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How to Change the Fuel Filter on a 93 Honda Accord

April 7th, 2009 · 22 Comments

I decided to change the fuel filter on my 1993 Honda Accord shortly after I had the stall mentioned in my previous post.  I don’t think the fuel filter has ever been changed.  Since the car has over 200,000 miles, it would probably be a good thing to replace.


Since I was working on the fuel system, I needed to follow extra precautions to avoid an accident.  I began my work on the car after it had set a while, you don’t want to work on the fuel system of a hot car.  I then disconnected the battery, it is a good idea to place a non-conductive material such as a old towel over the terminals, you would not want to have an accidental spark occur on this job.

Relieving Fuel System Pressure

To relieve the pressure from the cars fuel lines, I loosened the gas cap and loosened the bolt at the end of the fuel rail.  You should have a wrag handy to catch any escaping gas.

Getting to the Fuel Filter 

According to my manual, I would need to remove the vacuum control box to get to the fuel filter.  I found that it was helpful to remove the air filter and air intake hose as well since removing this made removing the vacuum control box easier.

There were five vacuum lines that were connected to by control box, I disconnected these from the other ends where they attached at various points on my engine. One at the EGR, three on the intake manifold and one at the charcoal filter which is below the control box.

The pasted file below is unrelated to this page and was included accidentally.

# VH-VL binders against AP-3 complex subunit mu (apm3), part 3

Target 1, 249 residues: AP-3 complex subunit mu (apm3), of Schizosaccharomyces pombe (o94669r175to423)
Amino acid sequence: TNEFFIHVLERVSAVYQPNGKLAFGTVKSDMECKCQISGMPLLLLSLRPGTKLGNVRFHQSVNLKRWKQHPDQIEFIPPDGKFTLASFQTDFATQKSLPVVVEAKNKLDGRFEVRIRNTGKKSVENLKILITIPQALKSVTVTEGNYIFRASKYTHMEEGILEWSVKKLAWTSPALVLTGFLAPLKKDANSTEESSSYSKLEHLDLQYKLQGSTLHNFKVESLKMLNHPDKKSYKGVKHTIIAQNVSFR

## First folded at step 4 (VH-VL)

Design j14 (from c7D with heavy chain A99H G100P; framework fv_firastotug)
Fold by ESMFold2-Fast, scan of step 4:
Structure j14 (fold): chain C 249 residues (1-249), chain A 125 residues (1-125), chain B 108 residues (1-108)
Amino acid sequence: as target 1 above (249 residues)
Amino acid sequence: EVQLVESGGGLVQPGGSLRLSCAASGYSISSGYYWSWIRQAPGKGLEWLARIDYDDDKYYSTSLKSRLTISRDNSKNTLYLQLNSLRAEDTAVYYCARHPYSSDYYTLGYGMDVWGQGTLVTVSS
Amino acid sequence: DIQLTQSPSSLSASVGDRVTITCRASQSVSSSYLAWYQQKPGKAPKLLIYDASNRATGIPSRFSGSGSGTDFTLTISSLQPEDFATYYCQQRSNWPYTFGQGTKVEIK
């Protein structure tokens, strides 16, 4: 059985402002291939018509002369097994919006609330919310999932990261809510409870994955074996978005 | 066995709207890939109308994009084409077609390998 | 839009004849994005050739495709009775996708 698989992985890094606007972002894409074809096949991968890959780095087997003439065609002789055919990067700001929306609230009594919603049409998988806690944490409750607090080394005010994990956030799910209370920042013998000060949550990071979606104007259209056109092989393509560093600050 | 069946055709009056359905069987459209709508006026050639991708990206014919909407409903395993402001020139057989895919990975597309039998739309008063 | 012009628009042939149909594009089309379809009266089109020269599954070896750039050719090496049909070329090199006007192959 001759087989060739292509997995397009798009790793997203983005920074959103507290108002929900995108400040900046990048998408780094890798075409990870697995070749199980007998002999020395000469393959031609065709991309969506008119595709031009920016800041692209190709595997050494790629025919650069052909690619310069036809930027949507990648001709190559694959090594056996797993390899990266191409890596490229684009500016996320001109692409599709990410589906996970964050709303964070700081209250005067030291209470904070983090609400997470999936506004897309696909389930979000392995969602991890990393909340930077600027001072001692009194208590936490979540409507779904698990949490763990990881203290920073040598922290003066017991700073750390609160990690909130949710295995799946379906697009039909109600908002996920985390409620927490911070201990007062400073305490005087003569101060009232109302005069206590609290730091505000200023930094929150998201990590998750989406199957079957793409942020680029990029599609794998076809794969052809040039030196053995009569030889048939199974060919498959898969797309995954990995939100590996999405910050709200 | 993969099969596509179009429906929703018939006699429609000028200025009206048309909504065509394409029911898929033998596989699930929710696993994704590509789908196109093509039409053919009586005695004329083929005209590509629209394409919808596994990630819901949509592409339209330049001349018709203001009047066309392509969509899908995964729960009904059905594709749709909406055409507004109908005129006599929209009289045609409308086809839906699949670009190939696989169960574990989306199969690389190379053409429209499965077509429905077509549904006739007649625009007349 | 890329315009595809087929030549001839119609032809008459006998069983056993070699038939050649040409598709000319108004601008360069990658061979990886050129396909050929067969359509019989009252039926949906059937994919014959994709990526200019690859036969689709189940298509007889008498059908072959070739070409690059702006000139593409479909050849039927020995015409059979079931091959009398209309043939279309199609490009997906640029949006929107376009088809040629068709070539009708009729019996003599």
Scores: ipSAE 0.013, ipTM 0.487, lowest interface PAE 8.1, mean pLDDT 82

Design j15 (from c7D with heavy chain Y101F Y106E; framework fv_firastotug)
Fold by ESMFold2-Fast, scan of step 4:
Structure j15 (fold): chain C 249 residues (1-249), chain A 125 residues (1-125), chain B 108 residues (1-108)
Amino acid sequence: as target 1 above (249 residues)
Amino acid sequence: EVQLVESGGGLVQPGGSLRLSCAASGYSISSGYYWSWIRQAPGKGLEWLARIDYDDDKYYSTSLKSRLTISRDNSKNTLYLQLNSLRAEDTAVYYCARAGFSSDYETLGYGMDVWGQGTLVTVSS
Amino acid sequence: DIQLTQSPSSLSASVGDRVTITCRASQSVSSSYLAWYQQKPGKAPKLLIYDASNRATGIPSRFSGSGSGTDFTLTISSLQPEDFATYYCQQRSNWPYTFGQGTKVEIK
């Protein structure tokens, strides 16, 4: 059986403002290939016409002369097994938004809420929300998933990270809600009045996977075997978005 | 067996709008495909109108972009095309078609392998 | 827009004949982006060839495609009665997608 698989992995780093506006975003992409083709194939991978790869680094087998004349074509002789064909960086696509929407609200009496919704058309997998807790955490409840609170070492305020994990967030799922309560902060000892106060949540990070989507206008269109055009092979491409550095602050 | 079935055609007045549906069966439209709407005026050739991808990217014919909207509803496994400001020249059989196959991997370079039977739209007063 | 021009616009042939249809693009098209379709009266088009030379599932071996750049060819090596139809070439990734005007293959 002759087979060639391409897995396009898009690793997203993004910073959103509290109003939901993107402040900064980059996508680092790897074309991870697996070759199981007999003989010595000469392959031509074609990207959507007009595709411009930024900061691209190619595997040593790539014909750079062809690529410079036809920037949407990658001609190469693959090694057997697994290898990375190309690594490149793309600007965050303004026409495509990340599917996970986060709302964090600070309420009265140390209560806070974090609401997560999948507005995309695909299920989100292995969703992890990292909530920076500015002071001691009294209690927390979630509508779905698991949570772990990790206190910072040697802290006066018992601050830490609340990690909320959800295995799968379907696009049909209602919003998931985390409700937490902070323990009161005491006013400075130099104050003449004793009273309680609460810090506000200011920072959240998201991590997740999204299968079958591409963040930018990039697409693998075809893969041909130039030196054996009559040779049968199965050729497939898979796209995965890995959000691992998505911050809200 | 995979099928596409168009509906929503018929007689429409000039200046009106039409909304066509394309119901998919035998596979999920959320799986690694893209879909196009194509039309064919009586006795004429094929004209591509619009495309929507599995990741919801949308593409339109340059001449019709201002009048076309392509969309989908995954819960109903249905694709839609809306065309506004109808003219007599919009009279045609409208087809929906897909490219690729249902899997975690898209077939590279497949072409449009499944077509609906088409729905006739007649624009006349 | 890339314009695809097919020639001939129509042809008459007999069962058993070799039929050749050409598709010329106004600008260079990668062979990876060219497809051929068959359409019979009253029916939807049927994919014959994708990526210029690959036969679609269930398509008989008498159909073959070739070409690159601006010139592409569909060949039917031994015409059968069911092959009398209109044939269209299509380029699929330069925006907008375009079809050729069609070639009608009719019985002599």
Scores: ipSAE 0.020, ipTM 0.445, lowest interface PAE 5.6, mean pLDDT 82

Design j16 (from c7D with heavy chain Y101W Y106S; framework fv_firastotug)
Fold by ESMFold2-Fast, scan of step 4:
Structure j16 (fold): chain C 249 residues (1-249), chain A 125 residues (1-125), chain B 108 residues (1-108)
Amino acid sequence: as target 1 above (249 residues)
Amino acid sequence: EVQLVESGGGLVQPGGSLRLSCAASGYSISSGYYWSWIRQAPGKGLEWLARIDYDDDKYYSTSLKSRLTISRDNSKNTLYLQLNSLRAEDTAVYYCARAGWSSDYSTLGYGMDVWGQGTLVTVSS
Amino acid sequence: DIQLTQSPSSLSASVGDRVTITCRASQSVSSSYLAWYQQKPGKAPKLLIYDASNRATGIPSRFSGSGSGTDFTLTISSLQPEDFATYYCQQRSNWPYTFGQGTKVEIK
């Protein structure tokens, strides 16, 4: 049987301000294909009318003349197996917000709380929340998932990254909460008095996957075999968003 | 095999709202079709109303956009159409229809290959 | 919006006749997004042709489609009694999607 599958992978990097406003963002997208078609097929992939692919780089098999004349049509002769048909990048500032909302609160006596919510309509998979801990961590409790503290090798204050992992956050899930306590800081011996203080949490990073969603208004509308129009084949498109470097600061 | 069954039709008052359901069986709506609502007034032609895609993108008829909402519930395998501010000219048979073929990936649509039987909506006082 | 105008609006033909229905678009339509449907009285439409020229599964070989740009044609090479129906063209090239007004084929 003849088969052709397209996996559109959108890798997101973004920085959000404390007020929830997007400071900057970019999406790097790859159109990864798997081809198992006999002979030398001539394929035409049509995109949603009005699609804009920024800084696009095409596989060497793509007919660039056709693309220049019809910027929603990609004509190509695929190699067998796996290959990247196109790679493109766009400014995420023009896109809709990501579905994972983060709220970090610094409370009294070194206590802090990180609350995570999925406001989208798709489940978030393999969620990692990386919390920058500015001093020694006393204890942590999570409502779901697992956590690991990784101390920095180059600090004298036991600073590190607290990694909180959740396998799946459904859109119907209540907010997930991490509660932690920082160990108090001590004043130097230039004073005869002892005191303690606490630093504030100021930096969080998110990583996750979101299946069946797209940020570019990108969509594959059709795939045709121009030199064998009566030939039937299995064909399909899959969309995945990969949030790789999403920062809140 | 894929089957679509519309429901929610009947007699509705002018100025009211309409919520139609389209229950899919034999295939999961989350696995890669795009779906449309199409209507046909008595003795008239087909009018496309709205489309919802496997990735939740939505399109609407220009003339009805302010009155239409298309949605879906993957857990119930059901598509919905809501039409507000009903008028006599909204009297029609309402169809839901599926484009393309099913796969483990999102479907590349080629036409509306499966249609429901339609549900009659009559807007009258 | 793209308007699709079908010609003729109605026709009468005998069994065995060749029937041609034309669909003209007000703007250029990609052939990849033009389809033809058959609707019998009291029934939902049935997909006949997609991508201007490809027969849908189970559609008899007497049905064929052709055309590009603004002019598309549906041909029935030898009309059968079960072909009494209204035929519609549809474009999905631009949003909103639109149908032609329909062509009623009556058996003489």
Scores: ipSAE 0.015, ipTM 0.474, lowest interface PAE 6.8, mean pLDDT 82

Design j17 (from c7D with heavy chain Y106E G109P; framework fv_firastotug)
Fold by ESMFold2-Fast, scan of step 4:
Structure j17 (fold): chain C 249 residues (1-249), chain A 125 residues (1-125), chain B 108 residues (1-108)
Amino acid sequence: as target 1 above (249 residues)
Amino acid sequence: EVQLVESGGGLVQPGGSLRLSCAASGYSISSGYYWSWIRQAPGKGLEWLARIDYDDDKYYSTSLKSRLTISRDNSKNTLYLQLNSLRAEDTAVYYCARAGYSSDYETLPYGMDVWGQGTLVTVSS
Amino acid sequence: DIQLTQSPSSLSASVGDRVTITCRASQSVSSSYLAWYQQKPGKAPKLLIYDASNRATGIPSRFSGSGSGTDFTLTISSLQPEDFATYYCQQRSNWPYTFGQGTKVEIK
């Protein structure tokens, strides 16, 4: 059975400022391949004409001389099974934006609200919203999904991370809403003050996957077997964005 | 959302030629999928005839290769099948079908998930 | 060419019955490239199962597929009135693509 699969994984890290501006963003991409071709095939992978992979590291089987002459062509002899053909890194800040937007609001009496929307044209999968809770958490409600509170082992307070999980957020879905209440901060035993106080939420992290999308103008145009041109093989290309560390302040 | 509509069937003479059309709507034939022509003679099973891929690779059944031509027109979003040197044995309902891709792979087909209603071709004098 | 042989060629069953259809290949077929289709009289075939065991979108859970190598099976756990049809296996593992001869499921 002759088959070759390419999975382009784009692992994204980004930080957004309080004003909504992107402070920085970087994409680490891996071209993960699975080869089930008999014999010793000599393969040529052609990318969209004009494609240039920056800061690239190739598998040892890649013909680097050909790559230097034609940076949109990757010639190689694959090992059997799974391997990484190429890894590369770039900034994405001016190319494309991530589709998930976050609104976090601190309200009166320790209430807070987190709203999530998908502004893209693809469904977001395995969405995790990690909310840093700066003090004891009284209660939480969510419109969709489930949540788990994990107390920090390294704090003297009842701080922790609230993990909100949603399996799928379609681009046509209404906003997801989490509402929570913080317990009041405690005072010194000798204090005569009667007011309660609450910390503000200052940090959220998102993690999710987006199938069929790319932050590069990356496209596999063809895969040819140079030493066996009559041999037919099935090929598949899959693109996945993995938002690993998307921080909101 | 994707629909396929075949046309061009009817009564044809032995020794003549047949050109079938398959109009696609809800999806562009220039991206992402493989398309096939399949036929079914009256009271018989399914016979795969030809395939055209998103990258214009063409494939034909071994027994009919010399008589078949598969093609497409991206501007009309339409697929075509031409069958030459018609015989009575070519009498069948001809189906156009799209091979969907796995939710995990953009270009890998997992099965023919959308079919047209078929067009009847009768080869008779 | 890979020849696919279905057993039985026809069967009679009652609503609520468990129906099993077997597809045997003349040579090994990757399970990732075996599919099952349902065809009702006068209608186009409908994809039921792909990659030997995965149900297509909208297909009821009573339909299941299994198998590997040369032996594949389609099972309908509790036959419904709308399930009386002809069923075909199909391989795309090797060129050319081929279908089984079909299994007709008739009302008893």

Using a 10 inch extension and a 10mm socket I unbolted the two screws tolding control box housing, lifted it out and placed it over off to the side, I did not need to disconnect the electrical connections.

Vacuum Control Box on a 93 Honda Accord

Vacuum Control Box on a 93 Honda Accord

The Fuel Filter
At last I was able to get to the fuel filter.  The filter has two connections to the fuel lines on the top, both of these need to be taken out.  There is a clamp that holds it in place against the firewall.  On one side of the clamp is a single bolt which keeps the clamp tightly around the fuel filter.  I removed this bolt and was able to get the filter out.

Fuel Filter for 93 Honda Accord

Fuel Filter on a 93 Honda Accord